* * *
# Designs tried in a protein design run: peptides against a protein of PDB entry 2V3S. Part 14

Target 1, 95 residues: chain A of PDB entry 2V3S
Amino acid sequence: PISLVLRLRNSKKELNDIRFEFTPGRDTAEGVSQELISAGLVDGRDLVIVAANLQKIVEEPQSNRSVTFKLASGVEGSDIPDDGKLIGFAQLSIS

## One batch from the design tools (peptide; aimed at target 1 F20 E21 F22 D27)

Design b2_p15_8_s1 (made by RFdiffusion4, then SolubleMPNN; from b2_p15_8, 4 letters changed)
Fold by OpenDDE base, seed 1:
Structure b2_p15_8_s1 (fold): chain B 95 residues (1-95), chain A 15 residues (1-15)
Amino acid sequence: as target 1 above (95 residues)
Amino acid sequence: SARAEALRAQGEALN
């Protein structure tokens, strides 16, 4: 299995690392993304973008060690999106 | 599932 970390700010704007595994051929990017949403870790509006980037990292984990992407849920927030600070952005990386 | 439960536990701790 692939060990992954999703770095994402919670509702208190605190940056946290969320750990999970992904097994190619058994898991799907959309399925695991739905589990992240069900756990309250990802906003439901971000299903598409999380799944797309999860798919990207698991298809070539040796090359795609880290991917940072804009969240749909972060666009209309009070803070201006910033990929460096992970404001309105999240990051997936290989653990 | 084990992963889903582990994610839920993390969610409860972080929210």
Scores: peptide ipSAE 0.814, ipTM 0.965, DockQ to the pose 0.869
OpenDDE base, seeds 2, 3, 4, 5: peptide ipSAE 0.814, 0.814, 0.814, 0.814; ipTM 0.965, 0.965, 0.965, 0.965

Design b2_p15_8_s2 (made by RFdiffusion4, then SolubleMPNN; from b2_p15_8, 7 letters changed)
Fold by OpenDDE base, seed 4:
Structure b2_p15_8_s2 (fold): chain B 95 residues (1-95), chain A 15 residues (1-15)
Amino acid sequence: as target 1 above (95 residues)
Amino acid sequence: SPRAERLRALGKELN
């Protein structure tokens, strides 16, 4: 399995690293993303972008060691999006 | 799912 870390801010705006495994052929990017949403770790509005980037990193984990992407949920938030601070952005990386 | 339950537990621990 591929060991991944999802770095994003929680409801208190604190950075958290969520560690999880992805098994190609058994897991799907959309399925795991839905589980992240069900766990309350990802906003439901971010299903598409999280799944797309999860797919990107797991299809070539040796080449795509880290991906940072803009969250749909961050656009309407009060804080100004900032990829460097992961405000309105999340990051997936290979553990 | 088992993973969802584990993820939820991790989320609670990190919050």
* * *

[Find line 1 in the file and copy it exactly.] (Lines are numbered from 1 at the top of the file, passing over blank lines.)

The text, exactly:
# Designs tried in a protein design run: peptides against a protein of PDB entry 2V3S. Part 14